H3K27me3 at Pericentromeric Heterochromatin is a Defining Feature of the Early Mouse Blastocyst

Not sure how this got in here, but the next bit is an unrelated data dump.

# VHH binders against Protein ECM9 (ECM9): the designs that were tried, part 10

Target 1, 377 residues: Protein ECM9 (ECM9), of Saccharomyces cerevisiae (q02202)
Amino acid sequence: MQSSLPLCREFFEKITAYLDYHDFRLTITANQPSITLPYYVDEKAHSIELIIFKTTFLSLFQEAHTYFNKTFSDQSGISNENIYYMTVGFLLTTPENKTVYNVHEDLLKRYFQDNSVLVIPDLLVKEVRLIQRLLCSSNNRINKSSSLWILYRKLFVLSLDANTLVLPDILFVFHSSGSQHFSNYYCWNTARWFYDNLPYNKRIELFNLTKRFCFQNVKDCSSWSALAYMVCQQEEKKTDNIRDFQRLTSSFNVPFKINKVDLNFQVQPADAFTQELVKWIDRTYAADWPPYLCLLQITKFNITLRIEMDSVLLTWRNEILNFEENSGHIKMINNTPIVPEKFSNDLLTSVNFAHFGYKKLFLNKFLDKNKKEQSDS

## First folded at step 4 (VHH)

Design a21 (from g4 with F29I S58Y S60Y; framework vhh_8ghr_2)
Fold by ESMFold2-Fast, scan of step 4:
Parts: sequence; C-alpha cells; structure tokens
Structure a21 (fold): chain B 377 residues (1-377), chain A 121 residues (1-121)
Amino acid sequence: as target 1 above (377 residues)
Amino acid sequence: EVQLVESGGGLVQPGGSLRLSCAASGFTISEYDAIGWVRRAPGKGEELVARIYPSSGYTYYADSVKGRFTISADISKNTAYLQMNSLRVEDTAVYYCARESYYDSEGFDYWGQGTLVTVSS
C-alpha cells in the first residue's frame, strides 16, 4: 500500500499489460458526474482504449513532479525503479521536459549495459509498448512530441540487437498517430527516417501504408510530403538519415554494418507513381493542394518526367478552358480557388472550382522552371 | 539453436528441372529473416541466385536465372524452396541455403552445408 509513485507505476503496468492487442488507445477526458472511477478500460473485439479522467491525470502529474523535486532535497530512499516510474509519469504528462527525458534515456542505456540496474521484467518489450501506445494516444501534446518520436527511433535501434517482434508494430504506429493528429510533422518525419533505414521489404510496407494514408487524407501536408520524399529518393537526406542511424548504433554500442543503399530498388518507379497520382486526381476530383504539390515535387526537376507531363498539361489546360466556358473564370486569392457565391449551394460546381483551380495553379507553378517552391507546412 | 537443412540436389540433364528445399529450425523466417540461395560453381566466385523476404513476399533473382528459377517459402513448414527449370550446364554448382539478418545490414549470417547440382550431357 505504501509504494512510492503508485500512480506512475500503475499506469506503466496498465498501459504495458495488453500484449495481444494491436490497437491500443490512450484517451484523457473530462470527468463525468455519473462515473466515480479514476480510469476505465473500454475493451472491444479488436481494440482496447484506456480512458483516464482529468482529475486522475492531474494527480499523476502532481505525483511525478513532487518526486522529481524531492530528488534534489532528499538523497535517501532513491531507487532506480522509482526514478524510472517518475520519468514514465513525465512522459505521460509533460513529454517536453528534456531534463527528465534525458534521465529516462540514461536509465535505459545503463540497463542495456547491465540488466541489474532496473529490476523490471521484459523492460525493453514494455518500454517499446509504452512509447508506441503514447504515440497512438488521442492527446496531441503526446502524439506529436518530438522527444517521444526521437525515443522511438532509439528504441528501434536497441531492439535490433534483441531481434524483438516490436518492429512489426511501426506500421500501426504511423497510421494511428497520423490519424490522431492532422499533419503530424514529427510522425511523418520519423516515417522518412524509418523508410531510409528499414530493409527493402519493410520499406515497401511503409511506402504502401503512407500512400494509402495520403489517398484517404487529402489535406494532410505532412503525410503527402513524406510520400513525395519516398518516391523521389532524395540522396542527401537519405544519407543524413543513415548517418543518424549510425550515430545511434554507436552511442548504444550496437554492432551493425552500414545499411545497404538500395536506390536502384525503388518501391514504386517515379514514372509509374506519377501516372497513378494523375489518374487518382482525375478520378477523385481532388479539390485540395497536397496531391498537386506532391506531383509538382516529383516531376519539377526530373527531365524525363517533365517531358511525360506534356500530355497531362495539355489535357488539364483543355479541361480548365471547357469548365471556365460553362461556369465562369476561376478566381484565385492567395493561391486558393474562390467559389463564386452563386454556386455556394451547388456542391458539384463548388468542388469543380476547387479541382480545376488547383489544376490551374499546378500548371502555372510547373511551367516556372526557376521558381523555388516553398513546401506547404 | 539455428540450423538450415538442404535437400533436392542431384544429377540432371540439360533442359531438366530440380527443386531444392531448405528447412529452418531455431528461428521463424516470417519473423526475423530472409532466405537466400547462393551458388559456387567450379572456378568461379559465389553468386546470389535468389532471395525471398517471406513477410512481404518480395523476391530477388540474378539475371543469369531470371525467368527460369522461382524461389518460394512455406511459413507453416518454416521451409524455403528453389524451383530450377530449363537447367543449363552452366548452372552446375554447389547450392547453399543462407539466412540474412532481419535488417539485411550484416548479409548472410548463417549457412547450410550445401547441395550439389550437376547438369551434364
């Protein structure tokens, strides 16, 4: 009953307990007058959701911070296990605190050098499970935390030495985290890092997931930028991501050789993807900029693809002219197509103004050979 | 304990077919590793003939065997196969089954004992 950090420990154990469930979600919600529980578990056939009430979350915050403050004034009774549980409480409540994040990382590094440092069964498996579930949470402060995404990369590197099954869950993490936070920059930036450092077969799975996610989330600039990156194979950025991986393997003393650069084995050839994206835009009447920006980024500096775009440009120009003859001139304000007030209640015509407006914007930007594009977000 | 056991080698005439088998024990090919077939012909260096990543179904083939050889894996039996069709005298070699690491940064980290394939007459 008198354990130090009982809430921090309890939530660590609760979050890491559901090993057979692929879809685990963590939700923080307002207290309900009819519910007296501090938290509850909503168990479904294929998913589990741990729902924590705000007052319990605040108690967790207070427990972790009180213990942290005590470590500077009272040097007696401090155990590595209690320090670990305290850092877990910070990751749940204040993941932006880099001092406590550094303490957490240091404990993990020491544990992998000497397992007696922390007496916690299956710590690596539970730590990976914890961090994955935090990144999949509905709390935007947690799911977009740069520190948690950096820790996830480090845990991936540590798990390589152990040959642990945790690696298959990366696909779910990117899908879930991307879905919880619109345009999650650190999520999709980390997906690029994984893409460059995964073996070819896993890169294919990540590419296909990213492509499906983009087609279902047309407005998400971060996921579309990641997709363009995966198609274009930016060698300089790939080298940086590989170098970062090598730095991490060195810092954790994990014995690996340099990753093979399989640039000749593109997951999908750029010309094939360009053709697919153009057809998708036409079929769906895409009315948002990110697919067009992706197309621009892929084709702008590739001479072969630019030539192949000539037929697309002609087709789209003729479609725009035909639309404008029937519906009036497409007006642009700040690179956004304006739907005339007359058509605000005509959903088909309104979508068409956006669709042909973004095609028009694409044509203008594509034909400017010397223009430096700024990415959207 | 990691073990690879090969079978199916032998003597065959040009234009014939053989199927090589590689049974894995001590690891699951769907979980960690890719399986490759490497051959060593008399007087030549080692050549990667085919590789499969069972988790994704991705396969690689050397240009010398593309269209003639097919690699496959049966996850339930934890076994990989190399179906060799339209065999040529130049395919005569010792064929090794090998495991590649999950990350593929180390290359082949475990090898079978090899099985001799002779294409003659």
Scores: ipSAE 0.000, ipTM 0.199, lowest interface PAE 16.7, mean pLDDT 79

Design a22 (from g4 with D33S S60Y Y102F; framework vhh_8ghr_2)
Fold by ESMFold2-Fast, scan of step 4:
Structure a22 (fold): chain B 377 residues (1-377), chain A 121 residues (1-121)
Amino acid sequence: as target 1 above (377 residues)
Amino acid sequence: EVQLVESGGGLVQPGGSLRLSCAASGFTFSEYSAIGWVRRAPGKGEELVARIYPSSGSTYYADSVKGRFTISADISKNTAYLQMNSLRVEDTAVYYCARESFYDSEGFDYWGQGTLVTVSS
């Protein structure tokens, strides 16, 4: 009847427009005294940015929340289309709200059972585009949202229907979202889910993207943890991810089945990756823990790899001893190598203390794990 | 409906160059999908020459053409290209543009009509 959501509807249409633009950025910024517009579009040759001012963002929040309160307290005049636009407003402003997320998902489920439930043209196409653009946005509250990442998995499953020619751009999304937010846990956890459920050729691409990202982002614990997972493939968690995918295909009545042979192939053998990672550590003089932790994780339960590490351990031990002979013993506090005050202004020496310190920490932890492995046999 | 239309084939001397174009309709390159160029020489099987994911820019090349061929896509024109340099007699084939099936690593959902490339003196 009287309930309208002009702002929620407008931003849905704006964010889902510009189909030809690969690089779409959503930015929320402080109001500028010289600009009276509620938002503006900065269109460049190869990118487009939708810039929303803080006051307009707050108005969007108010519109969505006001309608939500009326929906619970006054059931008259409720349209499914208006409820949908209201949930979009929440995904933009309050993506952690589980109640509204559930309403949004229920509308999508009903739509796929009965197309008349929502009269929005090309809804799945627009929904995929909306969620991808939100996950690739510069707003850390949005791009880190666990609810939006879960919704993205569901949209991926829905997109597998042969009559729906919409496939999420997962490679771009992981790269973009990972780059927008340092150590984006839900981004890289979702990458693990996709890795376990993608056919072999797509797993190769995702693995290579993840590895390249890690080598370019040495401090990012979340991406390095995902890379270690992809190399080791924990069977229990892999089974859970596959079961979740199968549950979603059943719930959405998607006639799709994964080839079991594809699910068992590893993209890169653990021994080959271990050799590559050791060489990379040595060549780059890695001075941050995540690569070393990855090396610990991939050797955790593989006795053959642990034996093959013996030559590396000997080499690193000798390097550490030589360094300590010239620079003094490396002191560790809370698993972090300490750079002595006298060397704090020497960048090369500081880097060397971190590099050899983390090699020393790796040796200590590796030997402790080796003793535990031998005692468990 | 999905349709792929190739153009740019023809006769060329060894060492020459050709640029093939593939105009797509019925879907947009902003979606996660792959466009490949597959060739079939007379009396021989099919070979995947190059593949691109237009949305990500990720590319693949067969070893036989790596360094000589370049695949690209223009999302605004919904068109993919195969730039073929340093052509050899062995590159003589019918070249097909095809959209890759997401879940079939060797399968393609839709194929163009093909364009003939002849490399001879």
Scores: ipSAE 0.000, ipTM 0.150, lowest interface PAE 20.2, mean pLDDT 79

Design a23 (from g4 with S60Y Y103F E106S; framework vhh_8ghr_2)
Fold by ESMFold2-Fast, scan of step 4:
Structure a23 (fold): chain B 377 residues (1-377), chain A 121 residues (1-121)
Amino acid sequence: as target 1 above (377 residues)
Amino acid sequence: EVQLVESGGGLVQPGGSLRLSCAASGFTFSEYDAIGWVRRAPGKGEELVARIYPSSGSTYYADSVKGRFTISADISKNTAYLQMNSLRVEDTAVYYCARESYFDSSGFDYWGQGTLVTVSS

Abstract Early mouse development is characterized by structural and epigenetic changes at the chromatin level while cells progress towards differentiation. At blastocyst stage, the segregation of the three primordial lineages is accompanied by establishment of differential patterns of DNA methylation and post-translational modifications of histones, such as H3K27me3. In this study, we have analysed the dynamics of H3K27me3 at pericentromeric heterochromatin (PCH) during development of the mouse blastocyst, in comparison with cultured embryonic cells. We show that this histone modification is first enriched at PCH in the whole embryo and evolves into a diffuse distribution in epiblast during its specification and maturation. Concomitantly, the level of transcription from major satellite decreases. Stem cells derived from blastocyst (naïve ESCs and TSCs) do not fully maintain the H3K27me3 enrichment at PCH. Moreover, the dynamic of H3K27me3 at PCH during in vitro conversion from naïve to primed pluripotent state and during ESCs derivation suggests that the mechanisms underlying the control of this histone mark at PCH are different in embryo and in vitro. We also conclude that the non-canonical presence of H3K27me3 at PCH is a defining feature of embryonic cells in the young blastocyst before epiblast segregation.